An income statement is a key financial document for your business. It shows what your company earns, what it spends and if it’s making a profit over a specific period of time.
It is also an important tool for managing your business and planning your strategy. The income statement is used by lenders, investors and other partners to gauge your financial performance and make decisions that can affect your company’s future.
“Income statements are one of the main documents we use to understand a company’s financial health,” says Fanny Cao, a CPA, CGA and Senior Advisor, Financial Products at BDC.
“They show how profitable and sustainable a company is and how efficient its management is. They’re very useful for planning and give you a lot of information on how to improve.”
What is an income statement?
An income statement shows a company’s revenues, expenses and profitability over a period of time. It is also sometimes called a profit-and-loss (P&L) statement or an earnings statement. It shows your:
- revenue from selling products or services
- expenses to generate the revenue and manage your business
- net income (or profit) that remains after your expenses
An income statement is a core component of a company’s financial statements, along with these other statements:
Income statements may be prepared for different timeframes. Year-end income statements cover the company’s latest fiscal year. Companies may also prepare interim income statements on a monthly, quarterly or semi-annual basis.
Income statements usually give information for both the latest period and at least one prior period to make comparisons easier. For example, an income statement covering January 1 to December 31, 2021, would include the statements for both that year and the previous year—January 1 to December 31, 2020.
Example of an income statement
The example below shows the core components that make up an income statement. Any assumptions made in preparing the income statement are explained in the notes to the financial statements.
|XYZ Co.||Year one||Year two|
|Revenue stream 1||3,500,000||3,700,000|
|Revenue stream 2||2,000,000||2,250,000|
|COST OF SALES|
|Direct cost 1||1,870,000||1,270,000|
|Direct cost 2||1,402,500||1,422,500|
|Total cost of sales||3,272,500||2,692,500|
|Gross margin (% of sales)||41%||55%|
|SELLING, GENERAL & ADMINISTRATIVE EXPENSES|
|Management and office salaries and benefits||669,999||683,400|
|Advertising and marketing||135,000||255,000|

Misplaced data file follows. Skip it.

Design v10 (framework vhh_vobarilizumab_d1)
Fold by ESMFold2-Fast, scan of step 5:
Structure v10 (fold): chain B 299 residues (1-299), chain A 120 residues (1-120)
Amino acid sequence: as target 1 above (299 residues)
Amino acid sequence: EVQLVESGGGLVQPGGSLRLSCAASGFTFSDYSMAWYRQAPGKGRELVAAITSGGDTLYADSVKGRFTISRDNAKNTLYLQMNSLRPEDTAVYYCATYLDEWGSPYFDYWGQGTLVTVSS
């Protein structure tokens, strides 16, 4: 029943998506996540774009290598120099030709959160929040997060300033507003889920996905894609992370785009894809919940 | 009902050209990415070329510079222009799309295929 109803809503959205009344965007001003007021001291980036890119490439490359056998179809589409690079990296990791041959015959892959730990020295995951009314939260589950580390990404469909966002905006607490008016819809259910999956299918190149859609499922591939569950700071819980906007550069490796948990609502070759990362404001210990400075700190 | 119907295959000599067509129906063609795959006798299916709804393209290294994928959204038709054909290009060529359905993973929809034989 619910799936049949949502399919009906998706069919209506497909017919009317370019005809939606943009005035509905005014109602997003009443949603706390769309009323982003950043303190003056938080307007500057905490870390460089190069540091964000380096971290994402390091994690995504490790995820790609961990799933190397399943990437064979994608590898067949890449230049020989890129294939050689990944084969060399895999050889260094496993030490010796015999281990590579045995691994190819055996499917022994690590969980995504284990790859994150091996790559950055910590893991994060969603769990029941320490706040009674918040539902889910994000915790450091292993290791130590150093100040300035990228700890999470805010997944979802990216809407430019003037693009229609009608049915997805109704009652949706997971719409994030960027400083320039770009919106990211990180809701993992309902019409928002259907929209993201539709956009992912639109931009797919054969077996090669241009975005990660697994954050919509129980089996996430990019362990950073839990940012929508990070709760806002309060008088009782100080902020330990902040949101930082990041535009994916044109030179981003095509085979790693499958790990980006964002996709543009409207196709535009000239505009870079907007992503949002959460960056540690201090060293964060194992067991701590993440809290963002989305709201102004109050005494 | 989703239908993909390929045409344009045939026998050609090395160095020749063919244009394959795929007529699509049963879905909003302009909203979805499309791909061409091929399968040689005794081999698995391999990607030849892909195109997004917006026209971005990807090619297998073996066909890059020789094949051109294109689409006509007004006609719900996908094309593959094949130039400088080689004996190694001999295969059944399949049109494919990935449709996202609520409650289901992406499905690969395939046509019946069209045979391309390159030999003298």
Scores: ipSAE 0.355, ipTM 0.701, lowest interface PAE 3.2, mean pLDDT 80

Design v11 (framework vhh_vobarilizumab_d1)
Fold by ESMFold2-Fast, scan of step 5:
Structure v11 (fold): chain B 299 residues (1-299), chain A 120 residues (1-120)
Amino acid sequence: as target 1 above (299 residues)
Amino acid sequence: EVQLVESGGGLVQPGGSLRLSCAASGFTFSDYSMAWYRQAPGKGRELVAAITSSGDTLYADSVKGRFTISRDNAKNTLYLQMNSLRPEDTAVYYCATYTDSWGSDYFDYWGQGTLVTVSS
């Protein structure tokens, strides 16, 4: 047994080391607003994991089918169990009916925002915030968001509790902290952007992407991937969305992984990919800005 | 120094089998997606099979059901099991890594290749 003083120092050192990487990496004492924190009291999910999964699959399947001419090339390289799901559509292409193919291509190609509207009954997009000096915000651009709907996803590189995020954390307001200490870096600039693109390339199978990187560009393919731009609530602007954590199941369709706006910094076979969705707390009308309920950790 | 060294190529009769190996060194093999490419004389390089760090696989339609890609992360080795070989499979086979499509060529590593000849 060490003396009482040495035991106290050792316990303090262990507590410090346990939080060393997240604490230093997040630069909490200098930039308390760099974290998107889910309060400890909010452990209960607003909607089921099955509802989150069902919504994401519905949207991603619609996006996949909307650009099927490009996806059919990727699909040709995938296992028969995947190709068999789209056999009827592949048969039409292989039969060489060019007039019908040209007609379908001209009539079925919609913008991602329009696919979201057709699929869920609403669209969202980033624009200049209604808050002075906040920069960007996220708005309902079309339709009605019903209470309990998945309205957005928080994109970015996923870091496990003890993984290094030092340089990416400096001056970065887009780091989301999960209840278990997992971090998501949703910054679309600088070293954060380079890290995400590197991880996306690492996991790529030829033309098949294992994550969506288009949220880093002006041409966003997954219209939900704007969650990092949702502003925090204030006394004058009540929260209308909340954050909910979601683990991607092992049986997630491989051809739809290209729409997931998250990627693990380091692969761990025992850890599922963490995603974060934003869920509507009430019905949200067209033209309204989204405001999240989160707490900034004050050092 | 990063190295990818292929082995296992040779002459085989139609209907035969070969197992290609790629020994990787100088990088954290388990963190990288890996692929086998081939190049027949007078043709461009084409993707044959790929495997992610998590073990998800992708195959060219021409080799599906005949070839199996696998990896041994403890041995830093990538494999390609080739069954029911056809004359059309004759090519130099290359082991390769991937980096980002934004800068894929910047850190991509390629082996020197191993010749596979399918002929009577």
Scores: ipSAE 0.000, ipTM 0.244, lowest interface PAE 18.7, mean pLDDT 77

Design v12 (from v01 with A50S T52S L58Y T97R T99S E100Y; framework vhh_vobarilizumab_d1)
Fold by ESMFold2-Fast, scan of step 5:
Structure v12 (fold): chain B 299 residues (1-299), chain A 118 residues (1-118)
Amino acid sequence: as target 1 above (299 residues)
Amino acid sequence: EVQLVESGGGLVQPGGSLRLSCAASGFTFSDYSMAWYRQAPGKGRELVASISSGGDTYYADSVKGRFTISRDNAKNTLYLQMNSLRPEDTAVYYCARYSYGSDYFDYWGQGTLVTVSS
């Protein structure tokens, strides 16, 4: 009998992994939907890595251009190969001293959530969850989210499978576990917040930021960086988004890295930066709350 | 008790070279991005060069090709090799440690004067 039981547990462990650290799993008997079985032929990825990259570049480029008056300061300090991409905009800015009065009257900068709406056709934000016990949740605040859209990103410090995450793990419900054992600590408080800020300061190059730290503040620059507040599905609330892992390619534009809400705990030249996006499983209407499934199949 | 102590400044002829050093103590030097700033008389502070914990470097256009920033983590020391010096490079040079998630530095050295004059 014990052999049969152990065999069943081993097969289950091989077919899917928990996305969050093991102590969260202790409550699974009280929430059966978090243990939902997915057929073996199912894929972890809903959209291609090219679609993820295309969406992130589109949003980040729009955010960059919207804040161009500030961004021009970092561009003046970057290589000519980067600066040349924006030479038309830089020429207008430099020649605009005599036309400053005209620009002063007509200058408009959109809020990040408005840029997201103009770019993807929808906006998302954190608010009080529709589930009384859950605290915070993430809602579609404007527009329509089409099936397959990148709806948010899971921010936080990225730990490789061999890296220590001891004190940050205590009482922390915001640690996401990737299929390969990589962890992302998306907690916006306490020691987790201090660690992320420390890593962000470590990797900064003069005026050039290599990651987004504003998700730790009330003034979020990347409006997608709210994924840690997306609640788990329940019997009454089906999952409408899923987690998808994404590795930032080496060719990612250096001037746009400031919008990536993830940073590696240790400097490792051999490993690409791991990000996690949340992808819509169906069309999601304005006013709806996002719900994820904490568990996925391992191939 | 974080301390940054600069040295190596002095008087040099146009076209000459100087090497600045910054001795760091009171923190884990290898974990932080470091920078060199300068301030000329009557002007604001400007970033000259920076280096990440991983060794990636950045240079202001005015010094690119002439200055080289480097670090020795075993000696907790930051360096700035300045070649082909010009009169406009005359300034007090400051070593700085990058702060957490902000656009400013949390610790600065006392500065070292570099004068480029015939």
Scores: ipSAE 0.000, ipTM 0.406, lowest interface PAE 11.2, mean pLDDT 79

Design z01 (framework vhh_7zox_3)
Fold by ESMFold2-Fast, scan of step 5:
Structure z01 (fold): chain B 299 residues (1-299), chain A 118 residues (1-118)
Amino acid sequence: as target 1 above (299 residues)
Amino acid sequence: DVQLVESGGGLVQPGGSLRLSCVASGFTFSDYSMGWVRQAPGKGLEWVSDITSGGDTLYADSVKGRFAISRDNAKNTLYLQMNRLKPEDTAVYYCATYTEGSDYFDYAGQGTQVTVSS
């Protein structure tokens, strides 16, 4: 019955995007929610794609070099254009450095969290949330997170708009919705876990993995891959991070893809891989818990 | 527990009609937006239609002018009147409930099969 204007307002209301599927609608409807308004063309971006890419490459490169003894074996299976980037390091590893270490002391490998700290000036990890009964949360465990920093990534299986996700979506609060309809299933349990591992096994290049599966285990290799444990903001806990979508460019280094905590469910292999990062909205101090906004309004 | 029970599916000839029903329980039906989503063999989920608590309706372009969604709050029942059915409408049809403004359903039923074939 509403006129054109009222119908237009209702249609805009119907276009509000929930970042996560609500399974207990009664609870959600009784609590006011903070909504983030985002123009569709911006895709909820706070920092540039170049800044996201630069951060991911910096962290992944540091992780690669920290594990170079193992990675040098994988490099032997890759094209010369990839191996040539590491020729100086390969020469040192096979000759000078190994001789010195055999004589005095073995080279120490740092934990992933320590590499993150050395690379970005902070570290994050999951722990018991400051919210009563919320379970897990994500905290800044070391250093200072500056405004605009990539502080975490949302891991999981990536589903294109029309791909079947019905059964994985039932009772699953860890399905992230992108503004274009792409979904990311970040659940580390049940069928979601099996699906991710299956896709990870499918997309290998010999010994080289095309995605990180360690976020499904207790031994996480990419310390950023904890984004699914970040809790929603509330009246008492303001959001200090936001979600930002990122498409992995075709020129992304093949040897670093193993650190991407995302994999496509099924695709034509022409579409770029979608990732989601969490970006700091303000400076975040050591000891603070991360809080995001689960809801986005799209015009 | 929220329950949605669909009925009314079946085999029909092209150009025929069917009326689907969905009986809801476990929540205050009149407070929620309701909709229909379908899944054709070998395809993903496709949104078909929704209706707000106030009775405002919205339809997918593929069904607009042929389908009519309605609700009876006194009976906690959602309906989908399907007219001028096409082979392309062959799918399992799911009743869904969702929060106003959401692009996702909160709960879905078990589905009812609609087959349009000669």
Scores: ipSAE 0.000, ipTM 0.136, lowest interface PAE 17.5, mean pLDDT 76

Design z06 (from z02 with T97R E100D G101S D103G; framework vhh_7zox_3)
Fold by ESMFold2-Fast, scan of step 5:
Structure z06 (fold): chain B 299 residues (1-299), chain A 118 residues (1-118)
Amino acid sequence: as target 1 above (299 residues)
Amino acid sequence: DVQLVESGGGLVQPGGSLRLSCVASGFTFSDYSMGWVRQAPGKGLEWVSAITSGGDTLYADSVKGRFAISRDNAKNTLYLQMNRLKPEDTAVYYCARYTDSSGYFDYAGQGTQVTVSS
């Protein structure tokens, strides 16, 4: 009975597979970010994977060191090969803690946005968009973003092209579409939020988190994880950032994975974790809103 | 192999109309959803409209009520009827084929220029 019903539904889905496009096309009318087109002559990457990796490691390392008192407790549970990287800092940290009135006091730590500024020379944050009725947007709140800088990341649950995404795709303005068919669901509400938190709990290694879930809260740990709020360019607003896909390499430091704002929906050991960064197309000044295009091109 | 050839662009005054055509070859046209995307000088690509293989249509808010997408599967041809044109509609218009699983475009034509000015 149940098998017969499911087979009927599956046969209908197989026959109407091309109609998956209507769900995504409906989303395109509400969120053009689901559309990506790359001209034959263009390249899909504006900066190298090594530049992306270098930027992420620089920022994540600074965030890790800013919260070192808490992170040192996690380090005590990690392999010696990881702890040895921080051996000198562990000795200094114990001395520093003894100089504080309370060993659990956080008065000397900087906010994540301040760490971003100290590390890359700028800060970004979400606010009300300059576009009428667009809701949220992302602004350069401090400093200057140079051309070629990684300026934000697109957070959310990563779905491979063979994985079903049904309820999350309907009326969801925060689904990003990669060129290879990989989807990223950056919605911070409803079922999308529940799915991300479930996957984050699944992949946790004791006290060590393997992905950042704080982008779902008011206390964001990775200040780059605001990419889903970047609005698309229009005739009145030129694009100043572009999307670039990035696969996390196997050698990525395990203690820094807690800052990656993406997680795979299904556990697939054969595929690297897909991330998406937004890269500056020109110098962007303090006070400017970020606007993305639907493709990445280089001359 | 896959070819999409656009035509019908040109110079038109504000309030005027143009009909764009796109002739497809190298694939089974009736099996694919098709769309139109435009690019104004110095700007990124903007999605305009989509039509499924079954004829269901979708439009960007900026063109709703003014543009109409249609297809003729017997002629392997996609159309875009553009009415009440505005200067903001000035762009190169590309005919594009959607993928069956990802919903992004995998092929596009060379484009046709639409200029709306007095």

|Office and general||75,000||100,000|
|Repair and maintenance||17,500||23,500|
|Total SG&A expenses||1,015,099||1,204,500|
|INTEREST AND DEPRECIATION|
|Interest||( 103,900)||( 93,500)|
|Depreciation||( 145,000)||( 125,000)|
|Non-operating expenses||( 35,000)||( 56,000)|
|EARNINGS BEFORE TAXES||953,501||1,778,500|
You can download a free income statement template here.
What are the main parts of an income statement?
Here are the main elements of an income statement:
Also known as sales, revenue is the amount of money a company has earned by selling its products and services in the period. The revenue amount includes only money made from core activites of the business—those related to its primary operations.
For example, if a company manufactures industrial machines, its revenue would include earnings from that activity. It wouldn’t include money earned from selling a building or financial investments. These are recorded elsewhere in the income statement.
2) Cost of goods sold/cost of sales
The cost of goods sold (for manufacturing companies) or cost of sales (for retailers and wholesalers) is all the direct costs associated with making or acquiring the company’s products and/or offering its services. The amount typically includes raw materials and labour along with amortization expenses. It doesn’t include indirect costs, such as administration, marketing, sales or distribution.
3) Gross profit
Gross profit (sometimes called gross margin or contribution margin) is revenue minus cost of goods sold/cost of sales.
Gross profit is used to calculate the gross profit margin, a commonly used profitability measure. This metric is often used as an indicator of a company’s efficiency and can be benchmarked against industry peers.
4) Operating expenses